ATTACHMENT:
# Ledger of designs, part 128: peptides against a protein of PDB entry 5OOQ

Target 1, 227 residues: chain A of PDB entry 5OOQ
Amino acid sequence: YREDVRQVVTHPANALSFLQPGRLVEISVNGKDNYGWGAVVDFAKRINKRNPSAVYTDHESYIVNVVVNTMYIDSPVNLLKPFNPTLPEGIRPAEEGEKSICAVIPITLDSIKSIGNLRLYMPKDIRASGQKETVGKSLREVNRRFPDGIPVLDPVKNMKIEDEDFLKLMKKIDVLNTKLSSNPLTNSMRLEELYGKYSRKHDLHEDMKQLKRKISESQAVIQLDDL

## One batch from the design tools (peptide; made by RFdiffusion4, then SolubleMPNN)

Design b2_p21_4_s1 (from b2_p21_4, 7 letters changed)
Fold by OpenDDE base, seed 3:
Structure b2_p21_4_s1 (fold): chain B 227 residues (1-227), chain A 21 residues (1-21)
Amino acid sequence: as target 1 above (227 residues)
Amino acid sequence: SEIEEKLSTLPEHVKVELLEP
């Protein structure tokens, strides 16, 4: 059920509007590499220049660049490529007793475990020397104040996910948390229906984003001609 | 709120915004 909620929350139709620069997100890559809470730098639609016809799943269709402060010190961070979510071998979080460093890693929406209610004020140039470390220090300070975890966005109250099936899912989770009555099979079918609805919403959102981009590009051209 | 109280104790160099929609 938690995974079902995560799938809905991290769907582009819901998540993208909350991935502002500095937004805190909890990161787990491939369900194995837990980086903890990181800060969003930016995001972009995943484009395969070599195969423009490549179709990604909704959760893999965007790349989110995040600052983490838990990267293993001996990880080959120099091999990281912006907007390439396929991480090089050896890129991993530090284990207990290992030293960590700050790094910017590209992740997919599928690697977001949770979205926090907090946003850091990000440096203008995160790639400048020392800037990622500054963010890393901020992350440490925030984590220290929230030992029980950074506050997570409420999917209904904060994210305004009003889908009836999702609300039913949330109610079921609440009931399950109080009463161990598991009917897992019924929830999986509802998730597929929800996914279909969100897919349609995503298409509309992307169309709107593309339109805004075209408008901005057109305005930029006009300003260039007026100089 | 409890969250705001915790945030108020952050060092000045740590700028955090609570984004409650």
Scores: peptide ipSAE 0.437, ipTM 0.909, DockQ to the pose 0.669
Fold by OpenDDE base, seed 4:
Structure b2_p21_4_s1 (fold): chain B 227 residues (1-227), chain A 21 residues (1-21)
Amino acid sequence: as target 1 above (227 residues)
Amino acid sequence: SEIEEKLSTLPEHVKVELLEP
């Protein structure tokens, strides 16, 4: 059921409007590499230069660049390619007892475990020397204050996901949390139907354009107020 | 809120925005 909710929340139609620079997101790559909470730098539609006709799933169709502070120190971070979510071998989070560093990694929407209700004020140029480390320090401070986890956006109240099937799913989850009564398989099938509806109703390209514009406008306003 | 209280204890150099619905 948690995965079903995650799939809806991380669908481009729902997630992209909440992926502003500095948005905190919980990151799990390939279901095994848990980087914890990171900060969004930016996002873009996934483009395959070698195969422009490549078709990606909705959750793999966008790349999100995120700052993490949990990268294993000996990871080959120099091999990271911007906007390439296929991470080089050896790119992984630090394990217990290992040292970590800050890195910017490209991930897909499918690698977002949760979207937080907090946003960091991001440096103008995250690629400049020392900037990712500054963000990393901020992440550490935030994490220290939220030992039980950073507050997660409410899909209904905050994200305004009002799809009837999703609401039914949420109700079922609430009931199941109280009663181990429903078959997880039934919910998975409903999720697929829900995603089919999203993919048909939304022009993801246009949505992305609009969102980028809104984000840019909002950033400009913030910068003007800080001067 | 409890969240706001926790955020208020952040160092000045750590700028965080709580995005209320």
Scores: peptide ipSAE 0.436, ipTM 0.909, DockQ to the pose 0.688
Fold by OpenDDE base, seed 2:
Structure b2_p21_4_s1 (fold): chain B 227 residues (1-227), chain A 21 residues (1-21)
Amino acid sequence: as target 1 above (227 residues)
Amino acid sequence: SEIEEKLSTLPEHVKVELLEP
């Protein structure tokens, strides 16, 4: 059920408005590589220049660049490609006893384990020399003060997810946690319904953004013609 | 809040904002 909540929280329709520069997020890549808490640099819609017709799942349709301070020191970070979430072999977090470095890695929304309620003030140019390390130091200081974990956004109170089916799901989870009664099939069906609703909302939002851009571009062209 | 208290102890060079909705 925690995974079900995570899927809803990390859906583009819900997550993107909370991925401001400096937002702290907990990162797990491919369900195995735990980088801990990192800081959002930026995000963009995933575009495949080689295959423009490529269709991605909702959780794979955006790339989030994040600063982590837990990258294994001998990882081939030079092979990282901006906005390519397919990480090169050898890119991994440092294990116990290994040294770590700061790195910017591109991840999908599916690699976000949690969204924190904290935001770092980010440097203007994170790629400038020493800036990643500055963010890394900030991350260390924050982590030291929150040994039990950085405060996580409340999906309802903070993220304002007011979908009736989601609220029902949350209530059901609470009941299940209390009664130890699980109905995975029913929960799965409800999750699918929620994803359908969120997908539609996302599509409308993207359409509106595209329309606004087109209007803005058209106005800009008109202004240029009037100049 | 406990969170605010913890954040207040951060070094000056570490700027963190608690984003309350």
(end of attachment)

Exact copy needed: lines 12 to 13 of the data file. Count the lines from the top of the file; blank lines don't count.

Fold by OpenDDE base, seed 4:
Structure b2_p21_4_s1 (fold): chain B 227 residues (1-227), chain A 21 residues (1-21)